The Gods Must Be Crazy (1980)
A frenetic, hysterical, often ingenious comic wonder, The Gods Must Be Crazy is the sort of motion picture that has to be revisited often. The 1980 movie comes from by South African director Jamie Uys and is a remarkably humane project that doesn’t require the humiliation of any of its characters.
The notion of “civilization” forms the bulk of the comedy. Contrary to the belief of some, the humour of The Gods Must Be Crazy has little (if anything) to do with a misunderstanding on the behalf of the Kalahari Bushmen and everything to do with the silliness of modern society as it inevitably collides with the world around it.
Xi (N!xau) is a Bushman in the Kalahari Desert. His people know nothing of possessions or greed or guilt and they live peacefully. The gods have given them everything they need. When a glass bottle is tossed out of an airplane and lands near the tribe, however, things start to change. The bottle is a very useful tool with many purposes, but because there is only one of them jealousy begins to take root.
Xi decides that he must get rid of the evil thing, so he commences a quest to toss it off the edge of the world that puts him on contact with two different groups of people. He meets Andrew Steyn (Marius Weyers), a biologist studying the local animals, and finds himself in the midst of a group of guerrillas being chased by local authorities.
The guerrillas of Sam Boga (Louw Verwey) have tried to overthrow the government, but the clumsiness of the crew and the card-playing insistence of two men in particular throws the whole thing off. Their subsequent escape from capture puts Steyn, Xi and a school teacher named Kate (Sandra Prinsloo) in peril.
Uys’ film wisely juggles a number of different sorts of comedy, from observations about civilization to the sorts of sped-up humour familiar to fans of Benny Hill and other English material. The way the trucks and jeeps careen through the desert is torn from this playbook to hilarious effect, while the fire-stamping rhino gag is beautifully done.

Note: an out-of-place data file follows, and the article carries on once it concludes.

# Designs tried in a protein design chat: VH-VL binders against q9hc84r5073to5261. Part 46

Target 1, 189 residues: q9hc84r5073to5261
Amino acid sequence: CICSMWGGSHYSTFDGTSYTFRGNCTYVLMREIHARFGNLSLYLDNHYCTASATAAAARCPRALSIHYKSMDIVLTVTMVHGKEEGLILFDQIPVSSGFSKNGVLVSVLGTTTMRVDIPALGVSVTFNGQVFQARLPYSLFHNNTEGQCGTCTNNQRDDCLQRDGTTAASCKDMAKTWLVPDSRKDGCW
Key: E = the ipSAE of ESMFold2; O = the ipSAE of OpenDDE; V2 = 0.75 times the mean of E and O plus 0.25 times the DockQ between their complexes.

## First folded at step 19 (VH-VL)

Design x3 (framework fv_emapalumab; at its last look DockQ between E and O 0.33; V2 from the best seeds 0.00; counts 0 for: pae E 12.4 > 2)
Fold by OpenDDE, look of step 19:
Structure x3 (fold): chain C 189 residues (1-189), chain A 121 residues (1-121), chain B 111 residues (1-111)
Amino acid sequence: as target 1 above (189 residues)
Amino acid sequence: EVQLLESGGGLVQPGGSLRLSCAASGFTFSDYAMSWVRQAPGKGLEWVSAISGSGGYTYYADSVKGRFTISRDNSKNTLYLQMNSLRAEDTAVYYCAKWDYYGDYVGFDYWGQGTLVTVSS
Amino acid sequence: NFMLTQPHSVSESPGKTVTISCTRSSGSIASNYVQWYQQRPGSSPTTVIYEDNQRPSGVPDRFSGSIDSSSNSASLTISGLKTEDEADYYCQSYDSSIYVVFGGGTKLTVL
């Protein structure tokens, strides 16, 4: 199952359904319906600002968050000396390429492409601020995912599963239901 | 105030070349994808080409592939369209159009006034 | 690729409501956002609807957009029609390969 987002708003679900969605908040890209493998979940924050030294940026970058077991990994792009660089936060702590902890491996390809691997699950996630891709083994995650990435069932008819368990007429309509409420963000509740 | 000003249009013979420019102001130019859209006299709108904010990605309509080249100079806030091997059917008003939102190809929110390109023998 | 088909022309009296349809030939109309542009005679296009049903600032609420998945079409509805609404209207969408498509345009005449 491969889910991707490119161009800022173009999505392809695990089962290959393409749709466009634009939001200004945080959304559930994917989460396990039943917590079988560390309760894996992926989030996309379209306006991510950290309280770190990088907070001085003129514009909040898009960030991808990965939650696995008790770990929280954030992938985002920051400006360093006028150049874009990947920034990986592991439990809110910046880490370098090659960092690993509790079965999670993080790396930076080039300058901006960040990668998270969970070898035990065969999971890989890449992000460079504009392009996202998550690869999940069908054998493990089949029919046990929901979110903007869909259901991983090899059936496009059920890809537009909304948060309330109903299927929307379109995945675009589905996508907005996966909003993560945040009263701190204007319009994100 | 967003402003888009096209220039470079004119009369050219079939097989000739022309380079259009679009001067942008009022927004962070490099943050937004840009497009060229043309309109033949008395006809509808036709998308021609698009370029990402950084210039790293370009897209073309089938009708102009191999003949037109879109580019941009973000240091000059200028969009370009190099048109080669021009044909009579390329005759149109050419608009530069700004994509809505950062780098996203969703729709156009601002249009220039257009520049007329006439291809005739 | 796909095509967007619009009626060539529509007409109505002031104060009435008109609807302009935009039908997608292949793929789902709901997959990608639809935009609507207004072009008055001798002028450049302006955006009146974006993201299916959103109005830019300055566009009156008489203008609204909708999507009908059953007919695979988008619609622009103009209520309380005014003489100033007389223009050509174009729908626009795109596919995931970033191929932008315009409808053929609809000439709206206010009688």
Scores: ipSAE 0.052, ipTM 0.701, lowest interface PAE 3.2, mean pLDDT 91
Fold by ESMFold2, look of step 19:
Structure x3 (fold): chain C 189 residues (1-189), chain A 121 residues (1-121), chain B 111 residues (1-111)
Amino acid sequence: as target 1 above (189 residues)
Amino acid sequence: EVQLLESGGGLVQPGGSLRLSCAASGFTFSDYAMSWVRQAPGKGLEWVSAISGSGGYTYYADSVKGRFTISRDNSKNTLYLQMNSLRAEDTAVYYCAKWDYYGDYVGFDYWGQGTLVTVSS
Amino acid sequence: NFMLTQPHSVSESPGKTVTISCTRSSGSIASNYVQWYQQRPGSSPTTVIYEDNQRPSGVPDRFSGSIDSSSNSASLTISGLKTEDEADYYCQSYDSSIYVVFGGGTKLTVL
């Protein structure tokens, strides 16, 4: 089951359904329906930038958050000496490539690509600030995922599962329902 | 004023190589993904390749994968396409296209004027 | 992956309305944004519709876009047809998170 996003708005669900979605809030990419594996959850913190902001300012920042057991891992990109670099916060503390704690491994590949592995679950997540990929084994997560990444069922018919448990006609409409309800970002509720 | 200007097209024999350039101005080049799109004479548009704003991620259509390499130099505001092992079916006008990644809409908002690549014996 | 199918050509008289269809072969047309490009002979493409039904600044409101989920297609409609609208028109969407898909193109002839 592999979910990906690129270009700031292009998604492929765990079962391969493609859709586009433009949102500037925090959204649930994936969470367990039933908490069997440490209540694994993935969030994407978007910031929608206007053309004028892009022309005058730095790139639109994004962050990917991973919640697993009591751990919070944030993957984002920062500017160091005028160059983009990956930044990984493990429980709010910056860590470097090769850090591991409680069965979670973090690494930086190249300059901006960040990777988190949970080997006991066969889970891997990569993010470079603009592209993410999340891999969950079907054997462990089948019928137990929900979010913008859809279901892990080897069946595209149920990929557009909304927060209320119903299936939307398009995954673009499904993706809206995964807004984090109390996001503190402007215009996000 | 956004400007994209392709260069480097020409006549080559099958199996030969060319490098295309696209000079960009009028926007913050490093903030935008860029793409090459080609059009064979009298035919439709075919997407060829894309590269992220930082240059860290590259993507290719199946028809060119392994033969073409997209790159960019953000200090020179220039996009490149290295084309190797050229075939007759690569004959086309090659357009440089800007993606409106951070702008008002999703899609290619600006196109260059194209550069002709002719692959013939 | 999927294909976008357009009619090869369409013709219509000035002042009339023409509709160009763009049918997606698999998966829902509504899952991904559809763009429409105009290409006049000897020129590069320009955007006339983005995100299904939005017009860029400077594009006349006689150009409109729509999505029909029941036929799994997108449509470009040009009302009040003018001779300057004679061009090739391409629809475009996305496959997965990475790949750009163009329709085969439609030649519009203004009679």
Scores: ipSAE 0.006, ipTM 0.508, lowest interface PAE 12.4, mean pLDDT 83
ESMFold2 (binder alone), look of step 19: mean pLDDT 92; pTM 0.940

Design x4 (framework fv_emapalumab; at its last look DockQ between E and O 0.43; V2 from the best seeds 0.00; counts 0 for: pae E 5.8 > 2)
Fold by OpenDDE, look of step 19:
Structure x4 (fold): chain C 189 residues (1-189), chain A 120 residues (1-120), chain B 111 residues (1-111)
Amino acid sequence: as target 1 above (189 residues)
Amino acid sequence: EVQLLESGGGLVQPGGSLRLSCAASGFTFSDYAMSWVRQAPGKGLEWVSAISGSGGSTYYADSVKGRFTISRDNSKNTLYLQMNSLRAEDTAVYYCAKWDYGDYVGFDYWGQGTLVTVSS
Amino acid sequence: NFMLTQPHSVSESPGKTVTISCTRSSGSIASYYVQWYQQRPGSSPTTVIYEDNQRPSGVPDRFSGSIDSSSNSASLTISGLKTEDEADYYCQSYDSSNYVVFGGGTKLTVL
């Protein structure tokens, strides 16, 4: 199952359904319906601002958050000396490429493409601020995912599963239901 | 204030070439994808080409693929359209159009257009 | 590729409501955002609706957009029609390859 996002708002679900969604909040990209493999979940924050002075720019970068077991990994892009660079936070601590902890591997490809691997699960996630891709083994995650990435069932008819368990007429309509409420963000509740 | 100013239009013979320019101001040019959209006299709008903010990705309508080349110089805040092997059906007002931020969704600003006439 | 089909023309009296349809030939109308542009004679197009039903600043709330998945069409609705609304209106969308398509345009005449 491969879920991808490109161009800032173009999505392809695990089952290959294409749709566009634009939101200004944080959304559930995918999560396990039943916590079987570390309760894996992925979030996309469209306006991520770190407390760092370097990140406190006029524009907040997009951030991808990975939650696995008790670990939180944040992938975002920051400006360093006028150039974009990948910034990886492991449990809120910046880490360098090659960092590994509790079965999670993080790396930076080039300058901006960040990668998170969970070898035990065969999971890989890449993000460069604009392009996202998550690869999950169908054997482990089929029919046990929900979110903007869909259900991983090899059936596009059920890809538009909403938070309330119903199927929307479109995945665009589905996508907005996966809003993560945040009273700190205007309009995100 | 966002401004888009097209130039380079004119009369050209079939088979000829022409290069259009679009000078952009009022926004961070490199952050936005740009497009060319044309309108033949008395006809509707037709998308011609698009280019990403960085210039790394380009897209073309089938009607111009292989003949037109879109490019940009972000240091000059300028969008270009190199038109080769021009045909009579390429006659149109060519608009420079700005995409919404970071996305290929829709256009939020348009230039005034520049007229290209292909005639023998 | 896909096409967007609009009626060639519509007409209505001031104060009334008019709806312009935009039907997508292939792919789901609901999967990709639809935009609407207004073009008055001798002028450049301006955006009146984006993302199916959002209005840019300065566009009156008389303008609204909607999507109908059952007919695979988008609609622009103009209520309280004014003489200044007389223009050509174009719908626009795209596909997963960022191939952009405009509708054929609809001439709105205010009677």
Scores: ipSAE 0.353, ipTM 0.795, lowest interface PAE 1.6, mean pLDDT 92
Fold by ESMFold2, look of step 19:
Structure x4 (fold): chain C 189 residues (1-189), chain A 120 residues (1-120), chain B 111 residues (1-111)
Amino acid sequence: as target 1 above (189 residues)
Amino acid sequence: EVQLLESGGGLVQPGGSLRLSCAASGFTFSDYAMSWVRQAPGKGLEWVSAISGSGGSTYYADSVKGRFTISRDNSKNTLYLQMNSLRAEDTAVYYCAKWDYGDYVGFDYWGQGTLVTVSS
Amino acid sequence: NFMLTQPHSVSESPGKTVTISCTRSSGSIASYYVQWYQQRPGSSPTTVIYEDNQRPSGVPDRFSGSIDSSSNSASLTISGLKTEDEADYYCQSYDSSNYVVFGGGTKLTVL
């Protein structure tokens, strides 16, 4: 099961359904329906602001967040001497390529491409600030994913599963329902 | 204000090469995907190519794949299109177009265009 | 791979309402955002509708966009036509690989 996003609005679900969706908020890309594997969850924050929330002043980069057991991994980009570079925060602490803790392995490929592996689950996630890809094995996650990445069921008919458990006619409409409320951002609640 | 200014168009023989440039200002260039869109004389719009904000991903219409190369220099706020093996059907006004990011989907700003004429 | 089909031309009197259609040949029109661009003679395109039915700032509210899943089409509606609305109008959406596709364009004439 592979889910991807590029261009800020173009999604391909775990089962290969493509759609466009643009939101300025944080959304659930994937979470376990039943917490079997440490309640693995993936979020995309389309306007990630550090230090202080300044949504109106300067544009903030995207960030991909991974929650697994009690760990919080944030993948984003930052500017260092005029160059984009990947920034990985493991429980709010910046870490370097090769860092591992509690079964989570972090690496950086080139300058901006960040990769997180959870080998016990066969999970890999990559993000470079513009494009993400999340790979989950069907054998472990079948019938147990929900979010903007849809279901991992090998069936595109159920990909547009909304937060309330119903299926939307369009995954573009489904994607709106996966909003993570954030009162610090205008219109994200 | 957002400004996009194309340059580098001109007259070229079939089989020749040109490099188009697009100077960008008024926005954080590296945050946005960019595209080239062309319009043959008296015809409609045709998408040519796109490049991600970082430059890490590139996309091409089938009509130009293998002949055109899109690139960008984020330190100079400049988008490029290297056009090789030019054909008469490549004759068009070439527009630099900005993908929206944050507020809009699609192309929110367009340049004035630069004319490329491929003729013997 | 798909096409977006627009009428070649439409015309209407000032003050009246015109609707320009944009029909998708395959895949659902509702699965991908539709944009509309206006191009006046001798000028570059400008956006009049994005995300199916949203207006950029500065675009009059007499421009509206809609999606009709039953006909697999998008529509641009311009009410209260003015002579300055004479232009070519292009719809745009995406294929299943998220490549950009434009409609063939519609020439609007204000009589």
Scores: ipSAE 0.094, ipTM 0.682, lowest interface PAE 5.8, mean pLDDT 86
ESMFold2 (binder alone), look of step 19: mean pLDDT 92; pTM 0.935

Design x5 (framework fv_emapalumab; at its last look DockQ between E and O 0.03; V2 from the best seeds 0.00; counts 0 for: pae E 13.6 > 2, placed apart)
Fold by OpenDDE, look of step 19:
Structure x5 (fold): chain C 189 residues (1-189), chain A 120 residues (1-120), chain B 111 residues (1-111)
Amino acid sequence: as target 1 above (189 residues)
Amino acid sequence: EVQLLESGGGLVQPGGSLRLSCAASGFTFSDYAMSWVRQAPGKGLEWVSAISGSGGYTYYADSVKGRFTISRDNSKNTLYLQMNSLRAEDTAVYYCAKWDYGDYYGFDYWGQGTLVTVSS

The Gods Must Be Crazy cleverly builds on its critique of modern civilization in a number of ways. The movie’s key machine, the “advancement” of the automobile, winds up being one of the most detrimental objects known to man. The Land Rover does almost everything wrong and can barely be driven properly, even when Xi mounts it like a cowboy trying to tame a steer.
This collision of so-called modern sensibilities and Xi’s lifestyle is fascinating as much as it is enriching. Uys doesn’t treat the Bushmen as inferiors at all; he insists on the wisdom of living without the conceptions of property and with values of sharing. Xi has never known walls, while “civilization” insists on them to keep the outside world at bay.
This is underlined with the establishing narration by Paddy O’Byrne. “Civilized man refused to adapt himself to his environment,” he says, “Instead, he adapted his environment to suit him.” That our species remains so largely at odds with even our created environment, the one that “sentences” us to 10 to 15 years of school just to learn how to survive, is our sad fate.
The adaptation “civilized man” goes through in order to cope also forms much of the comedy in The Gods Must be Crazy. Steyn’s continued friction with the material world, whether through his bumbling to talk to Kate or his trouble with the Land Rover, underlines this point. He can never quite acquaint himself properly with “stuff,” which gives the South African actor a great opportunity to show off his slapstick chops.
One of the funniest and sharpest comedies of the 1980s, The Gods Must Be Crazy is just as uproarious and just as clever today. It sends a cogent, necessary message about our world, but it also delivers the goods in the laughter department and really never lets up. The plot may wobble at times, but Uys’ sincerity and the project’s mirth more than makes up for any shortcomings.